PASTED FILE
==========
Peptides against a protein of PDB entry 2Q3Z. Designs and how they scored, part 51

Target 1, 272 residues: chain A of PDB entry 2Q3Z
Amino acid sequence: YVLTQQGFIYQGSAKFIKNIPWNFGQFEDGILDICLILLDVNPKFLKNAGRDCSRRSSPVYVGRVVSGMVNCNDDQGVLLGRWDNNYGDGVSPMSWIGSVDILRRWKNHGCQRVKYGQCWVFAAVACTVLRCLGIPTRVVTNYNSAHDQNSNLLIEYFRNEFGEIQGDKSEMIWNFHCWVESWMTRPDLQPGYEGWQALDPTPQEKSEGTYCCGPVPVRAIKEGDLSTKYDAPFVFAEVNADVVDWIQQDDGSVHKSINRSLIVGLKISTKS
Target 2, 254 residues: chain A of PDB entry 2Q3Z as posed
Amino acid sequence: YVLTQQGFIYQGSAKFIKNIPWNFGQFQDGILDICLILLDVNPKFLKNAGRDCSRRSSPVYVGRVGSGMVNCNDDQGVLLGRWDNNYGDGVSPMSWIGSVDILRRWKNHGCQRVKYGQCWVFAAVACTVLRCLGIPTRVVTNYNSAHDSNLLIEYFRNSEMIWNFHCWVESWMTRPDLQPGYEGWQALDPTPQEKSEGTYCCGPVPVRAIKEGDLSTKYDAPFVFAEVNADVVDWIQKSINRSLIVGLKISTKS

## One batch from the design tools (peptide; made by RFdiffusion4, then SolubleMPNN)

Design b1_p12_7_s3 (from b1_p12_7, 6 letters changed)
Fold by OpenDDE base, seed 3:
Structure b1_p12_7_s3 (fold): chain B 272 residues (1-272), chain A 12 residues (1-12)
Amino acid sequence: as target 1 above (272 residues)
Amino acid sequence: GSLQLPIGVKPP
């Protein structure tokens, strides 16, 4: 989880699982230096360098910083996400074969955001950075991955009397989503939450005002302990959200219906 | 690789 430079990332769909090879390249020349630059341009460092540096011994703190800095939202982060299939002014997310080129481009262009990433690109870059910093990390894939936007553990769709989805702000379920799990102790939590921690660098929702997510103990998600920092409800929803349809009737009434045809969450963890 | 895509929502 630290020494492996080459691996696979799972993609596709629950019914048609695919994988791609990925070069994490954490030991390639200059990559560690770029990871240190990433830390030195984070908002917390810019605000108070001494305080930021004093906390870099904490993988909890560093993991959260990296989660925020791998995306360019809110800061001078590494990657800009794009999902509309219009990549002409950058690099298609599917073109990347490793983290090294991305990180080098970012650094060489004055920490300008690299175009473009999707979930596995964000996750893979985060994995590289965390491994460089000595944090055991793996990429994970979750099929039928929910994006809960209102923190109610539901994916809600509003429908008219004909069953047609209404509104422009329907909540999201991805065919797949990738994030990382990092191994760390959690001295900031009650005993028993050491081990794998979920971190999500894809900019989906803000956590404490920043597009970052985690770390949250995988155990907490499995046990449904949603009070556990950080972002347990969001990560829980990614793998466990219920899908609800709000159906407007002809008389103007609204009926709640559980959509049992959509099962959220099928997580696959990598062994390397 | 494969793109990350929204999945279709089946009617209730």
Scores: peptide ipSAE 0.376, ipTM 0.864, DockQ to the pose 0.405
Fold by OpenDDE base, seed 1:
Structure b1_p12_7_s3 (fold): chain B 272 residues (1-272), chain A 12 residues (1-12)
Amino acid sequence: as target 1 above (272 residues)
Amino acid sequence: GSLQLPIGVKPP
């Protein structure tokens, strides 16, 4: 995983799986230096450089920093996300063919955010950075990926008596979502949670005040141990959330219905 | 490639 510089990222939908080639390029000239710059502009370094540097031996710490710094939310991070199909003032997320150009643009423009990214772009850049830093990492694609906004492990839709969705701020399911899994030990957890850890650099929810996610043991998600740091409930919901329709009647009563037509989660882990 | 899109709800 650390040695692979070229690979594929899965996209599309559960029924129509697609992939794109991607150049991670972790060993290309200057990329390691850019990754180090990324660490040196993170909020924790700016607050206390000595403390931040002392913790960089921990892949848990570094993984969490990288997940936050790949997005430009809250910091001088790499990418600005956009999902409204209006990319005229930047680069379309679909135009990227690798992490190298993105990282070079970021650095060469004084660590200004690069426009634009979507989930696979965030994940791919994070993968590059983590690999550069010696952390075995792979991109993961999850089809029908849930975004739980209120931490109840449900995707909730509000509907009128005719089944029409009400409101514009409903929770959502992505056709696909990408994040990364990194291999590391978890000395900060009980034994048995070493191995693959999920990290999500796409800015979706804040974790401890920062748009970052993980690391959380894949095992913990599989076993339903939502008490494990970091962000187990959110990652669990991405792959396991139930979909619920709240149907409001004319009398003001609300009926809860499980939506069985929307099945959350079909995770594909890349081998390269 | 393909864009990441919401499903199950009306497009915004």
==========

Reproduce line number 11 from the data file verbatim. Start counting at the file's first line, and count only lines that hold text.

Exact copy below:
Amino acid sequence: GSLQLPIGVKPP